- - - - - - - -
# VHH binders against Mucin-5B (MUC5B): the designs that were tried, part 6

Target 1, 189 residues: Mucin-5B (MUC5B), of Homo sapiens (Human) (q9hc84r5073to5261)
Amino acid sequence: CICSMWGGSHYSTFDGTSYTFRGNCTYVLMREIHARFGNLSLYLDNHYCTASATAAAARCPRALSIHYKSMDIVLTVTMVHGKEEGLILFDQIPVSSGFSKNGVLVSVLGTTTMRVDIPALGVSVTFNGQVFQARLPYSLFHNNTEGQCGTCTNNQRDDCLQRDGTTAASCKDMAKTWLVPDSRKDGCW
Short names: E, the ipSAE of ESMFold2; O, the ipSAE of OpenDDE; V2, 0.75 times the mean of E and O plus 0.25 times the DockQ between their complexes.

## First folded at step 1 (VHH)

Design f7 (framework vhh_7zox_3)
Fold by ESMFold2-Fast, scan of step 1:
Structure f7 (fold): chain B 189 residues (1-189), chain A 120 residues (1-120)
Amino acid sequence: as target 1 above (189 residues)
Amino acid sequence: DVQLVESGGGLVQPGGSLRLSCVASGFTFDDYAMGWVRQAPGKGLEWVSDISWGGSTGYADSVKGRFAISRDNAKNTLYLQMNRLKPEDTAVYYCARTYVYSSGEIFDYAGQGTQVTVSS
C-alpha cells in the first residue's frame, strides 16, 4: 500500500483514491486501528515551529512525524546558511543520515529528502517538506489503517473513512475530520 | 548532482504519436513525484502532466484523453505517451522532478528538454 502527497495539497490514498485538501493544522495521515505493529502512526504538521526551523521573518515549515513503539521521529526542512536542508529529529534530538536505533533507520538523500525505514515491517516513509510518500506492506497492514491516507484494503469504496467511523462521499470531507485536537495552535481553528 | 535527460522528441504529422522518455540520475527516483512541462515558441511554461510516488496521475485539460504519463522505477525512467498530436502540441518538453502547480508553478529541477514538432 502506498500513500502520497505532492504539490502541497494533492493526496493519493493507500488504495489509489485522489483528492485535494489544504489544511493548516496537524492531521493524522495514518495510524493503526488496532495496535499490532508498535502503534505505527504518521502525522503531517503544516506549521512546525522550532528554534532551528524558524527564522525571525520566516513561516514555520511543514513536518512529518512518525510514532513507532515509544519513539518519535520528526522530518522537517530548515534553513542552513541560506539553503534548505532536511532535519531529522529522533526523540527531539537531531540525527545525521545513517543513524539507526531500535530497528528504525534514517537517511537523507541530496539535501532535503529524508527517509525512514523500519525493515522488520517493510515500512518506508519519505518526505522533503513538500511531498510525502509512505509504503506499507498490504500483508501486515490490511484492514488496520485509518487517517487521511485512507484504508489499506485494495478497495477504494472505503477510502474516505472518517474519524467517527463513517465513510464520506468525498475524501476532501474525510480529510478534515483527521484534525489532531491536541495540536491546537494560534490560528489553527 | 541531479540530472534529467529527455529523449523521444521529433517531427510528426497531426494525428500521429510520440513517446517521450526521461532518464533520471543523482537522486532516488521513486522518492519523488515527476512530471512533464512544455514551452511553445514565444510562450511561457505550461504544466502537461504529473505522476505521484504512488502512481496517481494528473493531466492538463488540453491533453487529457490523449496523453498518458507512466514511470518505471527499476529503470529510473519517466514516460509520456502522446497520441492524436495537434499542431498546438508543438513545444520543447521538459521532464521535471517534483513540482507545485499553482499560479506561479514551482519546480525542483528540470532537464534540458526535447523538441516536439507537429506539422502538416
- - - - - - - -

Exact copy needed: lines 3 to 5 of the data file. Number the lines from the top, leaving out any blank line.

Amino acid sequence: CICSMWGGSHYSTFDGTSYTFRGNCTYVLMREIHARFGNLSLYLDNHYCTASATAAAARCPRALSIHYKSMDIVLTVTMVHGKEEGLILFDQIPVSSGFSKNGVLVSVLGTTTMRVDIPALGVSVTFNGQVFQARLPYSLFHNNTEGQCGTCTNNQRDDCLQRDGTTAASCKDMAKTWLVPDSRKDGCW
Short names: E, the ipSAE of ESMFold2; O, the ipSAE of OpenDDE; V2, 0.75 times the mean of E and O plus 0.25 times the DockQ between their complexes.

## First folded at step 1 (VHH)